*Make sure to check out our latest chainsawed habitat improvement in the video above, which was created by our WHS team, including Ross Fernandez, from WHS Turnkey Habitat and Whitetail Services.
As much as any other tool, the use of a saw for creating incredible bowhunting setups for mature bucks, is hard to beat! While no whitetail parcel is complete without a high quality food source, rarely is a parcel complete without at least, a little chainsaw work. However, not all chainsaw work is created equal, in particular when it comes to whitetail habitat improvements designed to mimic preferred mature buck movements.
Creating High Quality Mature Buck Bowhunting Setups
While a high quality food source (food plots, orchards, oak flat) should anchor afternoon deer movements for preferrably the entire hunting season, high quality woody browse within the habitat should anchor the daytime holding cover. A chainsaw is often the perfect fit to not only create enough daytime browse for deer to live on the land, but to setup your favorite bowstand as well. However, the "setup" takes place by creating movement, and mature buck movement is setup by creating highly defined high quality improvements that are matched with the natural lay of the land. One of the best ways to create highly defined buck movements within range of your bowstand, is by creating chainsawed travel corridors.
*Want to add food, cover and highly defined buck cruising cover all at the same time? Consider creating Chainsaw Travel Corridors For Whitetails.
Travel Corridors For Attracting Mature Buck Movements
Whether you are creating bedding areas or travel corridors, deer need side cover, food and safety. As a general rule, if you can barely fit an ATV through your newly created deer corridor, your deer trail is about the right size. If you have to squeeze, crawl and climb thru the corridor it is too narrow - so keep cutting. Also, your cuttings should not fall parallel to your defined travel routes, because in my experience deer avoid areas where they may feel caged in and trapped. Instead, the majority of your hinge-cuttings should point perpendicular to your intended line of deer movement.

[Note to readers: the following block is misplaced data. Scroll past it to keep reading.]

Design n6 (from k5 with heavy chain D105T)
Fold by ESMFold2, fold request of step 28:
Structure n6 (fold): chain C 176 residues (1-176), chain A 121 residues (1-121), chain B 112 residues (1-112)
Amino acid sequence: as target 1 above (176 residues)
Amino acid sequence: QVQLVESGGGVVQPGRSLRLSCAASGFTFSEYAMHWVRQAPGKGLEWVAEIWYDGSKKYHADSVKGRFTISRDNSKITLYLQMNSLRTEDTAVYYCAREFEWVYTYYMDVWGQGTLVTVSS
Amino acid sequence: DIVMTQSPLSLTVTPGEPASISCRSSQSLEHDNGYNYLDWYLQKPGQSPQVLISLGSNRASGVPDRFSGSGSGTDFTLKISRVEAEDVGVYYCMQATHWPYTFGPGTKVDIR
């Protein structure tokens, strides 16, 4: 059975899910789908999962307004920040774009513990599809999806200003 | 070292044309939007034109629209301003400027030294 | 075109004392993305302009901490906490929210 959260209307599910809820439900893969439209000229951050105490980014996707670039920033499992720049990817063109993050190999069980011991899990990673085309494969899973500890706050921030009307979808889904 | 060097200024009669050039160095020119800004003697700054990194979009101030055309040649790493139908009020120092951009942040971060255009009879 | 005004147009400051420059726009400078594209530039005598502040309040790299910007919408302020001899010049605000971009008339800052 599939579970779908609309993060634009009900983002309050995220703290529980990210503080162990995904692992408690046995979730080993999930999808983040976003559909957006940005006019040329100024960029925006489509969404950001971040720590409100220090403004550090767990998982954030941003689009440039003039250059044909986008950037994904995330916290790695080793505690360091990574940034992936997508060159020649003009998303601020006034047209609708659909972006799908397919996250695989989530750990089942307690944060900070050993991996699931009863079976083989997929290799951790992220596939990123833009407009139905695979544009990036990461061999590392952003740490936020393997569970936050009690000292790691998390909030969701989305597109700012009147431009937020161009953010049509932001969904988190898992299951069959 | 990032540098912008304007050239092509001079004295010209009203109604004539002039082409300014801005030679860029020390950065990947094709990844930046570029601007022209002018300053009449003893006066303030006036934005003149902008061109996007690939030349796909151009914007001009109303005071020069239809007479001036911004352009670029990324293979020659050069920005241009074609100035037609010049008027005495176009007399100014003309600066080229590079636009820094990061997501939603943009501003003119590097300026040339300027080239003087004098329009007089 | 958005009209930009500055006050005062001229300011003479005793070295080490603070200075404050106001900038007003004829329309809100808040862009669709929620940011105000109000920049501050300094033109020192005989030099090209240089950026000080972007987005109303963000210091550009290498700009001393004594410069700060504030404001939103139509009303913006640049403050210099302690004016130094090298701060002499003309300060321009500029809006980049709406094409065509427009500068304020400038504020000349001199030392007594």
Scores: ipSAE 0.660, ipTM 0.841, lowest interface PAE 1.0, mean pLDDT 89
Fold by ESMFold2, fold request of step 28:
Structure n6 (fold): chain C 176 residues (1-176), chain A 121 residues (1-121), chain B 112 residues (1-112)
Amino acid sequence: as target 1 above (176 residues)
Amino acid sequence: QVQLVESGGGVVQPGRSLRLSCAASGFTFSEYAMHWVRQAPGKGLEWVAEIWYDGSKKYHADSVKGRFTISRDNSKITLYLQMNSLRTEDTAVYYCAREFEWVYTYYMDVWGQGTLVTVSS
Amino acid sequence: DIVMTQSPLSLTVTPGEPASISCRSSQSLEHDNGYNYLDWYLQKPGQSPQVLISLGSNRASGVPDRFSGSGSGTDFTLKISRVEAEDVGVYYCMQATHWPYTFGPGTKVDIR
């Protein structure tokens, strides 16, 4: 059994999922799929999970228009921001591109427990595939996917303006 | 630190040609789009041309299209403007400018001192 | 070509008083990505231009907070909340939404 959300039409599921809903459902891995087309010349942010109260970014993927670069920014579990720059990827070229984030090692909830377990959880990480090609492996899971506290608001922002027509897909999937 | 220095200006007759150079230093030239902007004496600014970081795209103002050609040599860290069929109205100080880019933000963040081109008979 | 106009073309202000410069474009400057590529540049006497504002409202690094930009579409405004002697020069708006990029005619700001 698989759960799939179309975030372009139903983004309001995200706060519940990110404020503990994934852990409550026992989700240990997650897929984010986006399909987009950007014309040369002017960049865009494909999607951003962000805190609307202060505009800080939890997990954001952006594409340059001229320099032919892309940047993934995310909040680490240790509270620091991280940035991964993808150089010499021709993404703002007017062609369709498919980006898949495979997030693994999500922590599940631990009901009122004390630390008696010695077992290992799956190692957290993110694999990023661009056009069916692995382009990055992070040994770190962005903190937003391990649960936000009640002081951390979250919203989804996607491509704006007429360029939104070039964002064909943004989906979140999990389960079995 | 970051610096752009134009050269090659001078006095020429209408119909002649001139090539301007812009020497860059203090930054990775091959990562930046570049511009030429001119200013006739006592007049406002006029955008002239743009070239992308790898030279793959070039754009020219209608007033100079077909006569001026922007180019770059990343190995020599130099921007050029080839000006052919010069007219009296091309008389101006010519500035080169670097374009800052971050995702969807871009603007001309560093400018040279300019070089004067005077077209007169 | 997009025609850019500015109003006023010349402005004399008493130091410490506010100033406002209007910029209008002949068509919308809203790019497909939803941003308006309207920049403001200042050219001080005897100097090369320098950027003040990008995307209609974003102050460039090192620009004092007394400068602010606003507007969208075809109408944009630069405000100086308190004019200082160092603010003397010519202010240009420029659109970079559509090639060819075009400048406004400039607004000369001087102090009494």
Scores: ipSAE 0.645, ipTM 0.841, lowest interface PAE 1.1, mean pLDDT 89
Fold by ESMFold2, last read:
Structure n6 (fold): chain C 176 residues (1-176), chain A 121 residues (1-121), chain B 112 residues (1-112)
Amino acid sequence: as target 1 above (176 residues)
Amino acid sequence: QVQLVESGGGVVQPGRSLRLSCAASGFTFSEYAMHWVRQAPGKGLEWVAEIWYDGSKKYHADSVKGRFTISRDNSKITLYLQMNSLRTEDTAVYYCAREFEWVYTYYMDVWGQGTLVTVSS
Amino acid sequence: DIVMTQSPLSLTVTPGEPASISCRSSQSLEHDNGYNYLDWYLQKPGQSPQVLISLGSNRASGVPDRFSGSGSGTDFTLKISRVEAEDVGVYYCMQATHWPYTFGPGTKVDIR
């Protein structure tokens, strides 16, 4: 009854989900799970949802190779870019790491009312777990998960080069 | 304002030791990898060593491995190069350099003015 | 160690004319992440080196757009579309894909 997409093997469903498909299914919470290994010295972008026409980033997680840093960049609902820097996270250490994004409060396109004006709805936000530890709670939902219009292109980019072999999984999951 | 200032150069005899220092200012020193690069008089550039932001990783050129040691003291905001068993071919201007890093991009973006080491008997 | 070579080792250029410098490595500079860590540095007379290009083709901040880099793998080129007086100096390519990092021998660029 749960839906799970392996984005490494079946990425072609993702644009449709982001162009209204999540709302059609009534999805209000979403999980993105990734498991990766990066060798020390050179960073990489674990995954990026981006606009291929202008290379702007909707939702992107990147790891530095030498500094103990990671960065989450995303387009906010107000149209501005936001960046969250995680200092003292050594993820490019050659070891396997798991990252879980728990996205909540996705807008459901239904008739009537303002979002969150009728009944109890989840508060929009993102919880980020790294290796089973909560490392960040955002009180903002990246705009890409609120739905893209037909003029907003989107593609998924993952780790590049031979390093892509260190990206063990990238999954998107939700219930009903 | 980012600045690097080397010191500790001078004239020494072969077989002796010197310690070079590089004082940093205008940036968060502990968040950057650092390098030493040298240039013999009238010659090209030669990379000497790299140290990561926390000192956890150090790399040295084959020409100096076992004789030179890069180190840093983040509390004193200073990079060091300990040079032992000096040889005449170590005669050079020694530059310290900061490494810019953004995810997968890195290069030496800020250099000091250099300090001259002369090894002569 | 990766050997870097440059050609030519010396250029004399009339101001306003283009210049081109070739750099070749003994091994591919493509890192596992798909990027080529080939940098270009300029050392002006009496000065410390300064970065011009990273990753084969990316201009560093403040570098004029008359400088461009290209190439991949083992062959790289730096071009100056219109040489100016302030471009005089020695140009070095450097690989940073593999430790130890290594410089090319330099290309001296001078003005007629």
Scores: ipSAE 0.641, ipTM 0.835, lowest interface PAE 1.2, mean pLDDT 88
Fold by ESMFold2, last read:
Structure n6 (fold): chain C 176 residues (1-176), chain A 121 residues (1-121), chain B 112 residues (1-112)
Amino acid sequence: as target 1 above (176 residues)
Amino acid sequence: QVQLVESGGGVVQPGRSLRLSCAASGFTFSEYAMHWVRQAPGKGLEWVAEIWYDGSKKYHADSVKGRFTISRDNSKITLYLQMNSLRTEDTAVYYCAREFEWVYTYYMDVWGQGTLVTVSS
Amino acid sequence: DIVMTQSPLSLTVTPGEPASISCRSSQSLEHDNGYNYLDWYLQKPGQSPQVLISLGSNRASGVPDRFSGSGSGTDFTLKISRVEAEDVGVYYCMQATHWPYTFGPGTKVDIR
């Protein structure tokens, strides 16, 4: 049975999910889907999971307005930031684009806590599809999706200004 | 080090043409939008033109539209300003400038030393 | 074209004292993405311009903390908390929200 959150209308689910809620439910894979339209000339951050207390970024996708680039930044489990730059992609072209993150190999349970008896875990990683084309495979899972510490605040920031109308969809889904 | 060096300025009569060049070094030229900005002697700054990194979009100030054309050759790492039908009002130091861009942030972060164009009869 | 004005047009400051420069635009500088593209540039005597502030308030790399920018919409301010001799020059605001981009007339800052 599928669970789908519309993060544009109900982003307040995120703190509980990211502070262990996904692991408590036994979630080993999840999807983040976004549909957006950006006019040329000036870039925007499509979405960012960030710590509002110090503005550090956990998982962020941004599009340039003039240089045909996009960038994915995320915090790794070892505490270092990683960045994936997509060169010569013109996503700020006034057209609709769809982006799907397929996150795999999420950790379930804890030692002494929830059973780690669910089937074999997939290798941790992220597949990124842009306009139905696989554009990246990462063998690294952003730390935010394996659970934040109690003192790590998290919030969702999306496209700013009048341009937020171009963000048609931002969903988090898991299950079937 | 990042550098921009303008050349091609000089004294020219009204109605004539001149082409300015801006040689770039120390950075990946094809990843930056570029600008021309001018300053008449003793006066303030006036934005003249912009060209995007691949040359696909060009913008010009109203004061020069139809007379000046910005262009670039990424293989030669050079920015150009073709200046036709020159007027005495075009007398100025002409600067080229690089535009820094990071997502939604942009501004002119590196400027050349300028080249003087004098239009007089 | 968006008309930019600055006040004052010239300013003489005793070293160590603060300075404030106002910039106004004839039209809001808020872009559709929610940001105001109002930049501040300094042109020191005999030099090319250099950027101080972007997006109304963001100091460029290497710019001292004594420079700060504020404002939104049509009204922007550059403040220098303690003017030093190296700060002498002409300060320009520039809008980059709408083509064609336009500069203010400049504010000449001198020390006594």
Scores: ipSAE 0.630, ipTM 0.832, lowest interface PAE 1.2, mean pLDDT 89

In both deer travel corridors and deer bedding areas, hing-cutting above the height of your belly, should typically be avoided. For starters if a chain lets loos on your saw, you can easily wrap it around your head and neck for an extremely serious injury. But when it comes to creating deer cover, hinge cuts should be at body-height for a deer. This allows deer to more hidden from you as well as each other, and also places food at right height for deer to take advantage of. Many online hinge-cutting demonstrations create cuts well above a deer's browsing reach, resulting in a waste of much needed daytime browsing opportunity, as well has sufficient side cover.
*Tying small sapplings and brush together to create effective travel corridors for deer can be accomplished in high regen settings. However, often tying a few trees together is just not enough. For the full hoop corridor strategy, check out Hoop Corridors For Deer
An Entire System of Mature Buck Stand Setups
The entire system shown in the video, created five, 50 yards travel corridors converging into one location, flanked by a 1/2 acre bedding area complimented by another few acres of natural bedding cover. Although only 1 acre in total cutting size and less than 3 hours of work, the location has already accounted for 3 mature buck harvests averaging over 5 years of age, prior to our latest hour of cutting. A total of 4 bowstands take direct advantage of the chainsaw work, with each being located within 100 yards or less of the cuttings. If I am going to take the time to design a high quality, defined buck movement creation, the work needs to be valued enough to support at least 2-3 stand locations, and potentially more.
*Rarely does 1 bowstand in a great location, cut it. Instead if a location -or cutting- warrants 1 stand location, it most likely warrants at least 2-3. Why? Check out our blog and video combo, Combination Treestand Setups(Red - Stand Locations, Orange - Bedding Area, Yellow - Travel Corridor)
Just like any tool, one can use a chainsaw too much, even though it may be such a critical addition to your land. The key is to define the level of quality on your land so much, in such precise locations, that deer know exactly where they are safe, have food and can easily move within while hidden. If you can easily walk through your new chain-sawed travel corridor (or bedding area) with hinge-cuts that are low enough to allow browsing opportunity, while being completely hidden by side cover in the form of logs, tops and hardwood regen - then you are on the right track!